SIS Blog

Outdated Technology Is Hurting Your Security

by | Sep 18, 2020


Are you using legacy security software or hardware in your organization? Does your team continue to support increasingly out-of-date technology? If so, you may be heading for a serious security crisis. Although using outdated technology is a common practice at many public and private organizations, it is a dangerous situation.

This issue applies to both run-of-the-mill technologies such as the operating system on workstations and security tools such as alarm monitoring setups. If you need to break out the calendar to figure out when your last technology audit and update was (or worse, if you’ve never had one), you should start planning a review as soon as possible. It could save your organization from a security nightmare.

Reasons Organizations Frequently Use Outdated Technology

It takes time to update many separate instances of physical security systems. Similarly, if numerous systems are reliant on a server, network node, or similar equipment, upgrading it requires either downtime or a temporary switch to a backup system. These types of changes can require a lot of time and money to get right.

Additionally, there is always the risk that upgrading will cause problems that are unforeseen causing additional downtime or costs. Plus, operations may be interrupted if not all instances of outdates systems and platforms are updated at the same time.

Therefore, many executives are more than happy to put off upgrading. They view it as a simple way to cut costs in the short term. Unfortunately, the end result is that many organizations are several versions behind the most recent release of the tools they use.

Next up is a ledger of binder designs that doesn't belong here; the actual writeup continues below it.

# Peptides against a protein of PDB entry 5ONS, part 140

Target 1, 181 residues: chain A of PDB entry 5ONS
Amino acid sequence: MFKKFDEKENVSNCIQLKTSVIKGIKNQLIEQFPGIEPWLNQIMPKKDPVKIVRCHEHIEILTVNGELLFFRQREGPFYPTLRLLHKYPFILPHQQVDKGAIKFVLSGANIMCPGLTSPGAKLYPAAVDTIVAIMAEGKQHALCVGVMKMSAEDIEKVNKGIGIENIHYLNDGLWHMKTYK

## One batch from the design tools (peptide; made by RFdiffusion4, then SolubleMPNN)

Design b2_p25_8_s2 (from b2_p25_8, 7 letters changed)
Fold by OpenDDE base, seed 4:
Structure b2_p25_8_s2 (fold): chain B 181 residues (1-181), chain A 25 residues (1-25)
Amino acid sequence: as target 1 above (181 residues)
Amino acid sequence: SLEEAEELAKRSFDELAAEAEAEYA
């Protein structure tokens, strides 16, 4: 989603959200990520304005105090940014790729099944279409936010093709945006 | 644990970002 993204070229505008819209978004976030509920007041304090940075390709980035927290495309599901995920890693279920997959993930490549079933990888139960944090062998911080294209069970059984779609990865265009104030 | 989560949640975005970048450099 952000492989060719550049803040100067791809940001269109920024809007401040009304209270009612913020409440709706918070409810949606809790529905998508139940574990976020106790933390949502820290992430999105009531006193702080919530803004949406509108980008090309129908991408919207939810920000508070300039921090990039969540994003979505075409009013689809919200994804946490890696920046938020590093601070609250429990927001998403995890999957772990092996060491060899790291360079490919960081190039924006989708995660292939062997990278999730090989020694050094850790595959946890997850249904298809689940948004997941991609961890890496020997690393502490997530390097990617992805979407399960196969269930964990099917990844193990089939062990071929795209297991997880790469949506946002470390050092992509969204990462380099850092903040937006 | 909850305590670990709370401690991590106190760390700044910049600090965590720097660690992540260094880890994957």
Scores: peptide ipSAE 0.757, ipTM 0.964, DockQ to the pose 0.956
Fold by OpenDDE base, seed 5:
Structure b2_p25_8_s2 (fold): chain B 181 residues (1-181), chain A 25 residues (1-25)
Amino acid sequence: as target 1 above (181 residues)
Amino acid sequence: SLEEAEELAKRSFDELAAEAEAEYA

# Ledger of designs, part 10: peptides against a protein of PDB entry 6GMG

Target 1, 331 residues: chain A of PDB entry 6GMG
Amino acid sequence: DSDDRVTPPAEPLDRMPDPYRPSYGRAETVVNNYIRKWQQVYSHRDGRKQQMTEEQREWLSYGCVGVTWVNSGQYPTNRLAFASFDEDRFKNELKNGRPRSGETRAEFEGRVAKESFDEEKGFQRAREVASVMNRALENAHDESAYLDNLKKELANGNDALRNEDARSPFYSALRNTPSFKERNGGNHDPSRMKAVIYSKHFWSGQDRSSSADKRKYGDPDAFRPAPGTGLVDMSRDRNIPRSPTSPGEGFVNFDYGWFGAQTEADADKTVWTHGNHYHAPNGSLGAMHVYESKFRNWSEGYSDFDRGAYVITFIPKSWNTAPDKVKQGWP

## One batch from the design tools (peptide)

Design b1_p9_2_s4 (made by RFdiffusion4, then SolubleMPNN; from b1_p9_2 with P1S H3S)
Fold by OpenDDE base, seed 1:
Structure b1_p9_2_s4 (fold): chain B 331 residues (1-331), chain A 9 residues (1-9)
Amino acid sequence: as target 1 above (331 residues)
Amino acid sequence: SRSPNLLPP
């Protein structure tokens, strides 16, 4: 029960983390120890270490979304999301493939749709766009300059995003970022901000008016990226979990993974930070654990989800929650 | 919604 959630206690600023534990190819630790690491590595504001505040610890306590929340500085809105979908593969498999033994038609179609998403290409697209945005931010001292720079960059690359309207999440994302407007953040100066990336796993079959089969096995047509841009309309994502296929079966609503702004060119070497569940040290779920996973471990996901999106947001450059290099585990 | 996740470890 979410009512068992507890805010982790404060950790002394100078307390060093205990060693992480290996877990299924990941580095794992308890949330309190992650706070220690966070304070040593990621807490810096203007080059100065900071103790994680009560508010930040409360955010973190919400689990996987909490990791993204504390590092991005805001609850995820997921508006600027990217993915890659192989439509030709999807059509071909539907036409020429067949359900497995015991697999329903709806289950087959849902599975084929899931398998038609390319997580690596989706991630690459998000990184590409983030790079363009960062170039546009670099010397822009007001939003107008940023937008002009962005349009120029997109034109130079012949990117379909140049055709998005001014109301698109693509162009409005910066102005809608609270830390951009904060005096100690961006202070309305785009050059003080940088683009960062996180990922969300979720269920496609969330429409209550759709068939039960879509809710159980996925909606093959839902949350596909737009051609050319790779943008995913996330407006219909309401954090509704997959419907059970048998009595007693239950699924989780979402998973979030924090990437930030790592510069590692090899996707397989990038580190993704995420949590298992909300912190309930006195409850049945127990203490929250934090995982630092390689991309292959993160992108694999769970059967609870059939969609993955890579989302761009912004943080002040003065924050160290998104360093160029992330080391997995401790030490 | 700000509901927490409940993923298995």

While it may seem prudent to avoid the costs and risks of upgrading, the drawbacks of not doing so are much higher. In short, it is a good idea to schedule a review of your technology with the intent of upgrading.

Risks Associated With Outdated Technology

Unnecessary Vulnerabilities

Risking these weaknesses is completely unnecessary. Implementing a robust and consistent update/upgrade process eliminates this threat. Don’t leave unpatched vulnerabilities in your system simply because you don’t want to take the effort to bring outdated technology up to date.

As any security expert can tell you, a system is only as strong as its weakest link. Old technology tends to be the weak link in the chain. It doesn’t matter how robust your other tools are if you have vulnerable entry points that can be exploited with well-known and documented techniques.

System Failure

Conversely, older systems may be prone to failure if they are put under ever-increasing loads. Similarly, your security cameras and alarms may have previously worked without centralized alarm monitoring. However, that may not be the case anymore. They may be bottlenecks or failure points.

Lower Productivity

Better tools typically make it easier for teams to monitor and control the various assets they need to protect. By leveraging a system integrator, it can help to connect your legacy systems with your new systems to drive efficiency of monitoring multiple alarms from one central location. Trying to save money in the short term by avoiding upgrades often leads to costly productivity losses.

You Need To Update/Upgrade

Steps You Can Take To Resolve the Situation

  1. Start with an audit of your current systems. Identify everything that is older than two years old and that could be updated or upgraded.
  2. Evaluate those systems for their security and productivity implications. Prioritize the list based on the benefits of updating and how out of date a system is.
  3. Consider what will be necessary to upgrade each system. While you should never let your technology go without an update because the change is hard, it may make sense to upgrade low-urgency systems quickly just because they are easy.
  4. Determine whether a direct update or changing to a superior alternative would make the most sense.
  5. Plan and implement the specific upgrades of each system.
  6. Repeat this process periodically to eliminate all outdated technology.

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